There are nods to 70’s and 80’s horror in ways I have never seen. The soundtrack is one thing, but the movie takes other horror totems and cleverly repackages them. The time period is ambiguous; maybe it’s in the 80’s, maybe not. There are some new cars, but no cell phones. It feels like the same era as Monster Squad and Lost Boys, but you know it isn’t. I mention these two movies because the terrorized teens in It Follows form a sort of fellowship where they try to analyze and defeat the ghost. There are boobietraps and everything.

The idea that teen sex is tied to horrific death is a tired convention of slasher flicks at this point. We all know that Jason is going to come eviscerate whichever teens are bragging the loudest about boning. But in It Follows, sex can literally be used to assign certain death to other characters and the protagonist is not a chaste bookworm who gets an advantage through abstinence. Now, she has an incentive to have the same thoughtless sex that was taboo for 50 years of horror movies. The thing we have been taught to dread takes on a new dimension.

I can’t say much more without giving up certain scenes/twists, but this is one you have to see…

REVIEW: Paranormal Activity 2 (2010)

paranormal 2

Paranormal Activity 2: B

Have you checked out the trailer for that Jurassic Park sequel, Jurassic World? Holy shit, man, they’re finally taking it to the next level! You don’t just have a theme park in the making, you have a functioning theme park with tons of visitors (read: more victims). You’ve got some big-ass prehistoric Hainosaurus (which is not technically a dinosaur, learn your paleontology, son). You’ve got some sort of genetically-altered super smartass dinosaur. You’ve also got tame velociraptors.

Yeah, I know, that might sound strange. How can you tame a velociraptor? Well, do you own a dog? Check this shit out: that motherfucker is really a wolf! I shit you not. Genetically speaking, it’s a direct cousin of that fuckin’ beast that ate up Little Red Riding Hood’s stupid bitch of a grandma. And you own it. And you pet it. And you pick up its shit.

Oh, but Richard, you’re saying, that took like, what, ten thousand years for wolves to become dogs! This new Jurassic Park movie doesn’t take place that far into the future! Well, asshole, maybe you might want to use the Google and read up on the domesticated silver fox. It was an experiment done in the former Soviet Union where they selectively bred foxes for tameness, and you basically went from vicious little beasts to pet foxes in just a few generations! Now apply that same shit to velociraptors. It’s been proven (in the first Jurassic Park movie) that those bastards can figure out how to open a door, and that’s when they’re at peak wildness. How many wolves do you know that can open doors? What, like maybe a few of them, at best? I believe I’ve made my point here.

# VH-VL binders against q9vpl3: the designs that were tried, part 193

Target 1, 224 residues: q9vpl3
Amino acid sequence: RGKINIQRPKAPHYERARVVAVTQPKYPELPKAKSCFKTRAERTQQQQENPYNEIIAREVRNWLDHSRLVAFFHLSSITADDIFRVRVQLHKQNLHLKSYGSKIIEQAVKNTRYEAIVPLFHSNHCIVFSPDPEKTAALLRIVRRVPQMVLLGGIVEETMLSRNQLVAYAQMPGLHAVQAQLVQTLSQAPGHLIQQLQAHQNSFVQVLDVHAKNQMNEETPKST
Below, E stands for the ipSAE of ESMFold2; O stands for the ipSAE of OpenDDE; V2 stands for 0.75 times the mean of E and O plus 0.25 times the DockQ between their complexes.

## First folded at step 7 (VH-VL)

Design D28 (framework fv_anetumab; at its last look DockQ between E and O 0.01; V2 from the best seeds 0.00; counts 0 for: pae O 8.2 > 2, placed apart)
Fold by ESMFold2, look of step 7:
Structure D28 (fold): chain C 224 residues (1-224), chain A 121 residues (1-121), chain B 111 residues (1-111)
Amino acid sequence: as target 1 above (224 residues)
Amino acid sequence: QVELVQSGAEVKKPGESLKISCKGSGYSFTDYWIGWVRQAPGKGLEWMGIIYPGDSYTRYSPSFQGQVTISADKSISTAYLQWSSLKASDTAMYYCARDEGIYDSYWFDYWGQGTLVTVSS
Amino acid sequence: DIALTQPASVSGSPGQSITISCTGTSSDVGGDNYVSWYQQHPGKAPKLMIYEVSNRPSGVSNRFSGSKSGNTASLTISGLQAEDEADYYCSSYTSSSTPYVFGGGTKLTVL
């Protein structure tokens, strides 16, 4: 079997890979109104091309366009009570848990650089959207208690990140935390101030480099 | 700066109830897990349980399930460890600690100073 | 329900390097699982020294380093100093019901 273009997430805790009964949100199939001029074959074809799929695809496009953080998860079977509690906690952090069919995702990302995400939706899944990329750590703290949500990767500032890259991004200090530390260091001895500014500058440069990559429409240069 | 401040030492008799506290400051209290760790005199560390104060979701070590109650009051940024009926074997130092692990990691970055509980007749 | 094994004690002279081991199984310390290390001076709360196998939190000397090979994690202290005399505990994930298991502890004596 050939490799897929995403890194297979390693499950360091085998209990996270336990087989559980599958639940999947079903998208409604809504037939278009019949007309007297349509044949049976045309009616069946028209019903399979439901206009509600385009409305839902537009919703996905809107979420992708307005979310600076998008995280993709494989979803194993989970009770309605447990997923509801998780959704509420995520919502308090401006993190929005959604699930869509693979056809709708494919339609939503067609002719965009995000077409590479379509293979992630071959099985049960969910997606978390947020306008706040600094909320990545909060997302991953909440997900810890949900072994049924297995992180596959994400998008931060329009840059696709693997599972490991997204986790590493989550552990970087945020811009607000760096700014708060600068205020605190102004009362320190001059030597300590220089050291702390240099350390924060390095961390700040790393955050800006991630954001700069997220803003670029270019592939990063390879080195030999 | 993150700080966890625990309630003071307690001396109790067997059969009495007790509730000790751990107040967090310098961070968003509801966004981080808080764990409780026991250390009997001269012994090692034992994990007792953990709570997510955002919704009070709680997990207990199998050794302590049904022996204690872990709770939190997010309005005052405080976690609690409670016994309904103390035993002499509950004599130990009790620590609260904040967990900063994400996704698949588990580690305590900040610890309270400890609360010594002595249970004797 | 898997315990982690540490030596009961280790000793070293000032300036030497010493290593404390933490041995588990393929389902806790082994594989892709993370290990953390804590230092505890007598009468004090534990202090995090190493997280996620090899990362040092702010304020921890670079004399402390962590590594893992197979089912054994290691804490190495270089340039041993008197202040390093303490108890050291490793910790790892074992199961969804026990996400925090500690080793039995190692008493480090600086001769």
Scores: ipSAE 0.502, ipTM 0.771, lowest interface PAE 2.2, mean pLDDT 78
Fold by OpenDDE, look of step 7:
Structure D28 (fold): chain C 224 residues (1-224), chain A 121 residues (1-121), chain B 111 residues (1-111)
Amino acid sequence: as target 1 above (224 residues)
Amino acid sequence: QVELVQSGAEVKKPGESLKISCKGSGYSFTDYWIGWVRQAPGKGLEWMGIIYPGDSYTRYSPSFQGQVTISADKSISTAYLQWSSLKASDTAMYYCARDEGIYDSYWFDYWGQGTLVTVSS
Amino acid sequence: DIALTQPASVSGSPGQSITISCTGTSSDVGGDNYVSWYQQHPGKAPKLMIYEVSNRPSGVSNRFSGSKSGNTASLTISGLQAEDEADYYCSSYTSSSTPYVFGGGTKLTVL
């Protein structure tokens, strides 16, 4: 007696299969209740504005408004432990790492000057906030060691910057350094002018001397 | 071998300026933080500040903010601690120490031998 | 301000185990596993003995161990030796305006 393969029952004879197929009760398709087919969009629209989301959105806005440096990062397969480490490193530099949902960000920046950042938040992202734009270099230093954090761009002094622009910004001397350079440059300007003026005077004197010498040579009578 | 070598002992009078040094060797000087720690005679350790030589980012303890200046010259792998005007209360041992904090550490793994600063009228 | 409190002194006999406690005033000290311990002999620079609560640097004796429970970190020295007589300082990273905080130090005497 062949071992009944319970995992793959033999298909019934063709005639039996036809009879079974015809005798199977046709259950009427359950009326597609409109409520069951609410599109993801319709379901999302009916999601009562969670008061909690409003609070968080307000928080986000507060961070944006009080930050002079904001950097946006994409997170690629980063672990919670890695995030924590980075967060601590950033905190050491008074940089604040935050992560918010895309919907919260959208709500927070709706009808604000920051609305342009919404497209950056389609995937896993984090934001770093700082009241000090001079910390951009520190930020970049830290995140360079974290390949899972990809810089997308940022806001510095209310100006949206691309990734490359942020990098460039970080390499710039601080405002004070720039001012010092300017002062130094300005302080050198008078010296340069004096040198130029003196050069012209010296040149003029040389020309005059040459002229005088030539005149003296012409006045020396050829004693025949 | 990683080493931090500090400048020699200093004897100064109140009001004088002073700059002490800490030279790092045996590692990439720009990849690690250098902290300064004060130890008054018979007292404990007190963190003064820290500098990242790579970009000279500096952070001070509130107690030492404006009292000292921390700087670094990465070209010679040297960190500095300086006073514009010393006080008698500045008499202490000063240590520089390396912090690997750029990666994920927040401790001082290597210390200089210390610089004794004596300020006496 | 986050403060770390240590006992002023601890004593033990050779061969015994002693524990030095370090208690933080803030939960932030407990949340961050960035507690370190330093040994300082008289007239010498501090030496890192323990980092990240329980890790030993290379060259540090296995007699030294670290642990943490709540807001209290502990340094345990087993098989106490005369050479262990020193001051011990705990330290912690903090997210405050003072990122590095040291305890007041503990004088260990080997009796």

By the time you’re reading this, the movie may have already come out and it might suck a dirty piece of ass. But that’s not my point. My point is that it did something different with the same concept.

Paranormal Activity 2 is basically the same movie as the first one, only it adds a little twist to the end. It’s not as impressive as having HD cameras in the 1980s like the third movie does, but if you liked the first, you’ll like this shit too. If you hated the first, nothing’s gonna change your mind. Me? I liked it. Wasn’t bored for a minute.

But I’m still craving for some kind of an interesting twist to the whole ghost/demon thing. Maybe in the (what are they on now?) next installment, we could learn that the demon is really the hero, and these stupid people have been doing all kinds of fucked up stuff when the cameras were off that we weren’t privy to in the first few movies. Like maybe they were screaming his name while masturbating, and when he’d show up to help them, they’d just laugh and continue to pleasure themselves.

REVIEW: Carrie (2013)

carrie_2014

Carrie: F

Yes, Chloe Moretz is a good actress. There. I got that out of the way. Now you go ahead and tell me what else this movie has going for it because I am at a motherfucking loss.

I have never seen a more pointless remake. This is the same exact movie from 1976 with only very superficial “updates” for a modern audience.

For example, the scene where Carrie gets her period in the locker room: Totally the same; they even throw tampons and do that cunty chant. One of the Plug It Up Girls uses a smart phone to capture the incident and posts it to Youtube. Other than that the scene is an awkward facsimile of the original. Why even remake it if all you are adding to it is a fucking iphone?